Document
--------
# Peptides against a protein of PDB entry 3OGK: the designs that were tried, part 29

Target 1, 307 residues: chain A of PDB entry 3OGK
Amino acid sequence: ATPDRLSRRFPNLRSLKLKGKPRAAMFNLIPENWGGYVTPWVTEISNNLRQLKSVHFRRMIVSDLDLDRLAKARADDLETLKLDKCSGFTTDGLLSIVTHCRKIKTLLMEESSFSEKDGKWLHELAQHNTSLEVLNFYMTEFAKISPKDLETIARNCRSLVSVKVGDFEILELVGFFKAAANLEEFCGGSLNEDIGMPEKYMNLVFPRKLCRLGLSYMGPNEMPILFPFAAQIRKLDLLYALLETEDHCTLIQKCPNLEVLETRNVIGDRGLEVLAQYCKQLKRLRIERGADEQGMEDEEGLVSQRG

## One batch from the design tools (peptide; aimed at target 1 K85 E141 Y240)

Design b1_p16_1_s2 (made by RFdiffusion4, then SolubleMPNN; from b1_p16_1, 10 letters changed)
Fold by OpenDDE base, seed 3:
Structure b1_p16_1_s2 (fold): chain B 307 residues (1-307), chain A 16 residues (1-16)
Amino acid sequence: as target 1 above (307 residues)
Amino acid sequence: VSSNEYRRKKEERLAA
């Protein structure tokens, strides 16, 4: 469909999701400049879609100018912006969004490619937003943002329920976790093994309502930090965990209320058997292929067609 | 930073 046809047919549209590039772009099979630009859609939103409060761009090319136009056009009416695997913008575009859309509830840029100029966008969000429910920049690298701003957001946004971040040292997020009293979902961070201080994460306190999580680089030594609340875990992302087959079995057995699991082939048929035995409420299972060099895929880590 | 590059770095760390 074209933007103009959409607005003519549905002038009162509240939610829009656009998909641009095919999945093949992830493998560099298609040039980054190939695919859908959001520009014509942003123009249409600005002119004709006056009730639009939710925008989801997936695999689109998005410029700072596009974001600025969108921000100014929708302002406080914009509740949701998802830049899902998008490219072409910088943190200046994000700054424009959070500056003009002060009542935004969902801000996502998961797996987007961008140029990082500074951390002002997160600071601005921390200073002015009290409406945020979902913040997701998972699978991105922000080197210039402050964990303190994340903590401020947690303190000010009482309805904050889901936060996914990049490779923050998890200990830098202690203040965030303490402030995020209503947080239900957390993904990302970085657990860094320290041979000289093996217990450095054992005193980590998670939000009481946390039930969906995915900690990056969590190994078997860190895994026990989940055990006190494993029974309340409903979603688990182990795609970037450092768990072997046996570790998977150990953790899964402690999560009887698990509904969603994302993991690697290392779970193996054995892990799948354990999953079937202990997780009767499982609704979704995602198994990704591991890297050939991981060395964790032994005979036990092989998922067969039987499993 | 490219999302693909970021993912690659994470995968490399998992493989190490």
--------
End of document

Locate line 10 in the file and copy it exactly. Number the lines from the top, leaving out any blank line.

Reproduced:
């Protein structure tokens, strides 16, 4: 469909999701400049879609100018912006969004490619937003943002329920976790093994309502930090965990209320058997292929067609 | 930073 046809047919549209590039772009099979630009859609939103409060761009090319136009056009009416695997913008575009859309509830840029100029966008969000429910920049690298701003957001946004971040040292997020009293979902961070201080994460306190999580680089030594609340875990992302087959079995057995699991082939048929035995409420299972060099895929880590 | 590059770095760390 074209933007103009959409607005003519549905002038009162509240939610829009656009998909641009095919999945093949992830493998560099298609040039980054190939695919859908959001520009014509942003123009249409600005002119004709006056009730639009939710925008989801997936695999689109998005410029700072596009974001600025969108921000100014929708302002406080914009509740949701998802830049899902998008490219072409910088943190200046994000700054424009959070500056003009002060009542935004969902801000996502998961797996987007961008140029990082500074951390002002997160600071601005921390200073002015009290409406945020979902913040997701998972699978991105922000080197210039402050964990303190994340903590401020947690303190000010009482309805904050889901936060996914990049490779923050998890200990830098202690203040965030303490402030995020209503947080239900957390993904990302970085657990860094320290041979000289093996217990450095054992005193980590998670939000009481946390039930969906995915900690990056969590190994078997860190895994026990989940055990006190494993029974309340409903979603688990182990795609970037450092768990072997046996570790998977150990953790899964402690999560009887698990509904969603994302993991690697290392779970193996054995892990799948354990999953079937202990997780009767499982609704979704995602198994990704591991890297050939991981060395964790032994005979036990092989998922067969039987499993 | 490219999302693909970021993912690659994470995968490399998992493989190490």